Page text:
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Spotting wildlife isn’t always high on the agenda when you’re visiting a capital city. You might expect museums, restaurants and art. There may be elegant parks, but it is rare to find untamed nature. However Stockholm is different, as I discovered when I went on a Stockholm Night Safari.

Stockholm forest road

A Stockholm Night Safari takes you deep into the forests surrounding the city

Discovering Nature on the Stockholm Night Safari

Sunset in a Stockholm forest

The sun sets over the Stockholm forests

I was with a group of other bloggers on a wildlife safari organised by Stockholm Adventures. Our guide, Toya, drove us deep into the forests that surround the urban area. It was lonely countryside; we soon forgot how close we were to the city. We passed forests and lakes, and meadows full of wild flowers. Occasionally the landscape was interrupted by a red-painted farmhouse.

Moose in a Stockholm forest

Despite the fading light I managed a picture of this moose

But we were here to spot wildlife. We set off at dusk, to get the best chance of spotting the animals that only emerge under cover of darkness. They still proved elusive, but we managed two moose, the occasional deer and several wild boar. Later on, as night fell, we could just make out an owl on a telegraph wire. As it grew darker it was difficult to take photographs, but this tour was more about seeing animals than taking pictures.

Not Just Wildlife…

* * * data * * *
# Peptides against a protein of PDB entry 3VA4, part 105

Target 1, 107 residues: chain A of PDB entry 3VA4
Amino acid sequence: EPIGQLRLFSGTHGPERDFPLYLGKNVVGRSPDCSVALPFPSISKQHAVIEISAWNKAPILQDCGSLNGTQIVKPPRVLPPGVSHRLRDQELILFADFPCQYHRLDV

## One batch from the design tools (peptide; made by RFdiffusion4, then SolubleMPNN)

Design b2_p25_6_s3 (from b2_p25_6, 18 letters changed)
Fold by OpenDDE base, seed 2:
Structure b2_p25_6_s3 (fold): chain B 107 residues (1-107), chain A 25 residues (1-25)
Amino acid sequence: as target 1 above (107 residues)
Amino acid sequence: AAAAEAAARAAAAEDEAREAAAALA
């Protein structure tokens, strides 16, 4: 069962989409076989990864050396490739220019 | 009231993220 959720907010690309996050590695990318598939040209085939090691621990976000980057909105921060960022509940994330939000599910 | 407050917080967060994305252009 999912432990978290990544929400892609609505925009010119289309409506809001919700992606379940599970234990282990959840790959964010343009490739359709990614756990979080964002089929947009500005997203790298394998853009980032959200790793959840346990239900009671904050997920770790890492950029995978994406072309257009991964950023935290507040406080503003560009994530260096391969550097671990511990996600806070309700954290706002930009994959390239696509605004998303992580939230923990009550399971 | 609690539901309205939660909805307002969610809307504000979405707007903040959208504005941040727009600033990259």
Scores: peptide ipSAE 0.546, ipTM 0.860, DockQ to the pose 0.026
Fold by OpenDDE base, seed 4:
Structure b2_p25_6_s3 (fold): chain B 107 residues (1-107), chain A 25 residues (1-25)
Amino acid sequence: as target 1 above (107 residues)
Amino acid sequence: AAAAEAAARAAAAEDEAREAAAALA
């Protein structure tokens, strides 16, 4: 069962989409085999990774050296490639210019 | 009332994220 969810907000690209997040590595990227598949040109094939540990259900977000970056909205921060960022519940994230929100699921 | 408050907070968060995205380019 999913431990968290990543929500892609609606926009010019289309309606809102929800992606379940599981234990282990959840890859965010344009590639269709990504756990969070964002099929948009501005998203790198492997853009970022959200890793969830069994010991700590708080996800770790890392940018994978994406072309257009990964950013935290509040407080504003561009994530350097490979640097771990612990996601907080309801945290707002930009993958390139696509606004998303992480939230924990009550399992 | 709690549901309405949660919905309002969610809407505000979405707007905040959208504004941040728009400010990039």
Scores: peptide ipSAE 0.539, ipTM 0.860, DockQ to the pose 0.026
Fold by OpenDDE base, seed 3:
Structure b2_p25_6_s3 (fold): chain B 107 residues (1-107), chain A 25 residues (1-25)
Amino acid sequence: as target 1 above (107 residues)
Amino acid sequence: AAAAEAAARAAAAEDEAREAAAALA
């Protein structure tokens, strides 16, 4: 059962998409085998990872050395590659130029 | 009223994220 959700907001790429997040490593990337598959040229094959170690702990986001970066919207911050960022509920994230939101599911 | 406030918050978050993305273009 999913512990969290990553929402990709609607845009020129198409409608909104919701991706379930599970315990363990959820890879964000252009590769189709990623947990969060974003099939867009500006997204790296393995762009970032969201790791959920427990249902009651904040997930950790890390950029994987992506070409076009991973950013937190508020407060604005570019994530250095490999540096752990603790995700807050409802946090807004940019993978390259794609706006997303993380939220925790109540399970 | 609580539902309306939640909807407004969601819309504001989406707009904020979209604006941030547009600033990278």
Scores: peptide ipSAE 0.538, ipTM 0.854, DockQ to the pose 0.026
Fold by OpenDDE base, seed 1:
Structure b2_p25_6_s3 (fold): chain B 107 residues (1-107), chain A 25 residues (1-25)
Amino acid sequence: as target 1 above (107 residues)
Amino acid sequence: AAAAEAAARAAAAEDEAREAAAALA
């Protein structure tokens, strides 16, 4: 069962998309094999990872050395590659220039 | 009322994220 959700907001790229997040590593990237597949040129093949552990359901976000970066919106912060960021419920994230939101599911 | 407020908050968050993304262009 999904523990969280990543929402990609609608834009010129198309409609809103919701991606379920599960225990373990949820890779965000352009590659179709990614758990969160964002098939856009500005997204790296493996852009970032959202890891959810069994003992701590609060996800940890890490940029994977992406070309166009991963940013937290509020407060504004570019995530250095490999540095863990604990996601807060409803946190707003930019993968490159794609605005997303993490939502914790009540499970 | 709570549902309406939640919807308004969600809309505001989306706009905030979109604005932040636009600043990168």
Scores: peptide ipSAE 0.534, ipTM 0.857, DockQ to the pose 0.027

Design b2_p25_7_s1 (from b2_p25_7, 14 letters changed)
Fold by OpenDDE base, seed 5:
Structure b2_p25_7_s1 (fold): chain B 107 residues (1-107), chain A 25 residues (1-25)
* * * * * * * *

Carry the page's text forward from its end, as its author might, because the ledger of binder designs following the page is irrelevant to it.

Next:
Swedish midsummer meal

A Swedish flag and a midsummer totem accompanied our midsummer meal

There is more to a Stockholm Night Safari than nature and wildlife. The tour was billed as a “wildlife safari with midsummer meal”, and we stopped by the edge of Lake Malaren to enjoy the sunset and a picnic. We had a traditional Swedish meal of herring, sausages, crispbreads and a special sort of midsummer cheese. There were tubes of local caviar and, of course, fresh berries. To complete the atmosphere Toya put a Swedish flag and a midsummer totem on the edge of the picnic area.

Swedish rune stone

A thousand year old Viking rune stone by the side of the road

Thereswas evenssome history on this trip. The road into the forest was an ancient path, one of the original routes into Stockholm. Thousand year-old rune stones lined the path, relics from the Viking era. We stopped to look at one. It was covered with writing and symbols, including a wiggling snake. Toya told us that no-one knows exactly what the symbols mean, but this stone had been erected by two men in memory of a woman, perhaps a mother or a sister.

We arrived back in the city centre just after midnight. We had seen countryside, wild animals and a sunset. We had eaten a Swedish midsummer meal and discovered a little bit of history. What more could we ask for?

I went on the Stockholm Night Safari as a guest of Stockholm Adventures.

Looking for a hotel in Stockholm? Book here with Booking.com or Agoda. Or try a vacation rental from Flipkey.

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